Subject: Re: [boost] [msm] Review
From: Adam Merz (adammerz_at_[hidden])
Date: 2009-12-07 06:15:56
So you say:
David Bergman writes:
> On Dec 6, 2009, at 3:37 AM, Christophe Henry wrote:
> > > 5. MSM has eUML, which I have *not* used, to simplify the machine
> > > specification.
> > I'd also count it as an important interface difference.
> I think it is, but have not tried it out (unfortunately.)
Then later follow that up with:
David Bergman writes:
> But, the interfaces are similar enough not to have the audience go "holy
> crap" when seeing the other after the first.
> But for "wildly different interfaces", I would except something along the
> lines of Regex vs Xpressive, not two tools using the same C++ constructs for
> virtually everything.
How is an EDSL (which I think constitutes a "wildly different interface" by most
people's standards) that results in faster execution  not *exactly* analogous
to the Regex vs. Xpressive comparison that you've brought up multiple times? Is
it because eUML is optional, given Msm's support for multiple frontends? I can
only point out that in addition to "static Xpressive" (the EDSL), Xpressive also
contains "dynamic Xpressive," whose interface is extremely similar to Regex,
probably intentionally so (indeed, I suspect this was lauded during Xpressive's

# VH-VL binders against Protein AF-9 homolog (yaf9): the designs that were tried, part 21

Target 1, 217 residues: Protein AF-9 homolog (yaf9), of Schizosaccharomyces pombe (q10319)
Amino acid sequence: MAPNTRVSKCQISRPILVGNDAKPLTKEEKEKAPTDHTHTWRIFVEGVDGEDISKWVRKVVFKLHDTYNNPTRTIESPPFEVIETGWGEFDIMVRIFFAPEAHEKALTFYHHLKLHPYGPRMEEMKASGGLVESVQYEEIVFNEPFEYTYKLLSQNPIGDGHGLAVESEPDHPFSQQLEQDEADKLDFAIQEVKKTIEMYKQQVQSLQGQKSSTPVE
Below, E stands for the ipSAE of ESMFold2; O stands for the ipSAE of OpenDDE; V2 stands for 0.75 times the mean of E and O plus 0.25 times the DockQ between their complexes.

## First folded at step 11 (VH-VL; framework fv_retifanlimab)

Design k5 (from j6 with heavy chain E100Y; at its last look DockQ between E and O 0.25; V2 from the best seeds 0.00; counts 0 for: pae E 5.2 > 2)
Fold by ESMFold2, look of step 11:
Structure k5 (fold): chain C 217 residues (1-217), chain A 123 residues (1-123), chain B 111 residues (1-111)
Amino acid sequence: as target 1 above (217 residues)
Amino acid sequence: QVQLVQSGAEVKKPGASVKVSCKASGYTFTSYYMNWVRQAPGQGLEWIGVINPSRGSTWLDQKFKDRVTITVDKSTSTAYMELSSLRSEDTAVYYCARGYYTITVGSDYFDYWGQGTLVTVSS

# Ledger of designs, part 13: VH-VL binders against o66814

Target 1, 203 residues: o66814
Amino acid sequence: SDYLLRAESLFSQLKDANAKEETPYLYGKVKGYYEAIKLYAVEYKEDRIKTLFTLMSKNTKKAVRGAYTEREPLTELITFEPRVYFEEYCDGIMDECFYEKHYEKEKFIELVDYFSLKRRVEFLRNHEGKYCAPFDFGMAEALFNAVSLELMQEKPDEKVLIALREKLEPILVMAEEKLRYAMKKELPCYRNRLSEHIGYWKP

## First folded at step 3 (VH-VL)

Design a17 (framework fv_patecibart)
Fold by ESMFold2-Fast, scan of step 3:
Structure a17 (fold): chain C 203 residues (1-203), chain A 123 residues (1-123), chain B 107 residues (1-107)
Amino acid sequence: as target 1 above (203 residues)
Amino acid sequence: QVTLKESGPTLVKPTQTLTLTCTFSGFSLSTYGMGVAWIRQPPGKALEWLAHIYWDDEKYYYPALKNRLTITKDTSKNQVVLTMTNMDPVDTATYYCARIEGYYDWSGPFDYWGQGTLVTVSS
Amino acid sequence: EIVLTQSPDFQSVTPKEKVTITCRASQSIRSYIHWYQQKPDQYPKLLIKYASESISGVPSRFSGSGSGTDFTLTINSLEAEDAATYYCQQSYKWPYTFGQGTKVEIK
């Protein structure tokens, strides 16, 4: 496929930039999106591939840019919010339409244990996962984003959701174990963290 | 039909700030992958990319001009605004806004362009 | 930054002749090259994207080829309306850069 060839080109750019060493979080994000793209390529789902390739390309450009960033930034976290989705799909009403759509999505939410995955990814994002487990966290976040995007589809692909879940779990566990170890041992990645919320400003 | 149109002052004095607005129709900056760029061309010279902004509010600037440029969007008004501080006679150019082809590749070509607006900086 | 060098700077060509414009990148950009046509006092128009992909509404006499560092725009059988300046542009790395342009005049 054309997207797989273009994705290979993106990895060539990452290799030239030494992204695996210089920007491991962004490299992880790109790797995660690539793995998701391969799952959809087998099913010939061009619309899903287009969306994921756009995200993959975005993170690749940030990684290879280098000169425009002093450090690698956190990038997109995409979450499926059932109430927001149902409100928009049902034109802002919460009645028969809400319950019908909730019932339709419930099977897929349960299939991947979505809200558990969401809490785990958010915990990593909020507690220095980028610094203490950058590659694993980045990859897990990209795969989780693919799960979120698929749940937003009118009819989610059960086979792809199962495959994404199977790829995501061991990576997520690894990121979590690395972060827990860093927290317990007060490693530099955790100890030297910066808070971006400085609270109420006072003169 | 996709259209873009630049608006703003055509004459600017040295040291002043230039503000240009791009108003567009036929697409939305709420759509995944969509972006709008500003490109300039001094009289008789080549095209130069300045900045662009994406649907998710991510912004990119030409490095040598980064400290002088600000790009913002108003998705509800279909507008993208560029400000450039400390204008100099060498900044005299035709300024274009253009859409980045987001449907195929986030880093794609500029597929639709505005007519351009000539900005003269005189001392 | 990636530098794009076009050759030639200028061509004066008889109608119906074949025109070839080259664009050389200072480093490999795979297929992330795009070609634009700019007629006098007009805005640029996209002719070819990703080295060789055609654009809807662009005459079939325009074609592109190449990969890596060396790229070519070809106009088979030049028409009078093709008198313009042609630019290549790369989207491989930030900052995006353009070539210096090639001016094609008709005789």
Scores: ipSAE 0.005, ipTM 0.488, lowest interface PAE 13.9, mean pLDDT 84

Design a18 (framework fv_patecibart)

review, not criticized).
eUML makes up *~75%* of Msm's code and ~30% of Msm's documentation; metrically,
it's obviously an extremely significant part of Msm, and is probably what
warranted a major version increment between Msm versions 1.2 and 2.0. And yet
despite not having used it, you've been very vocal about the supposed lack of
differences between Msm's and StateChart's interfaces/representations. This
seems to me misguided at best...
I suspect that your contrast between Msm and StateChart has been tainted by your
use of Msm's "standard" frontend. I could be way off here, but my impression
from the Msm documentation is that the standard frontend exists mostly for
backwards compatibility with 1.x code and to support older compilers, and that
eUML is the recommended frontend for new FSMs on supported compilers. If so, I
would suggest reexamining Msm from a fresh perspective, using eUML; now, given
*that* interface and the very substantial implementation differences, would you
still argue that Msm and StateChart are not different enough to warrant the
inclusion of both into Boost?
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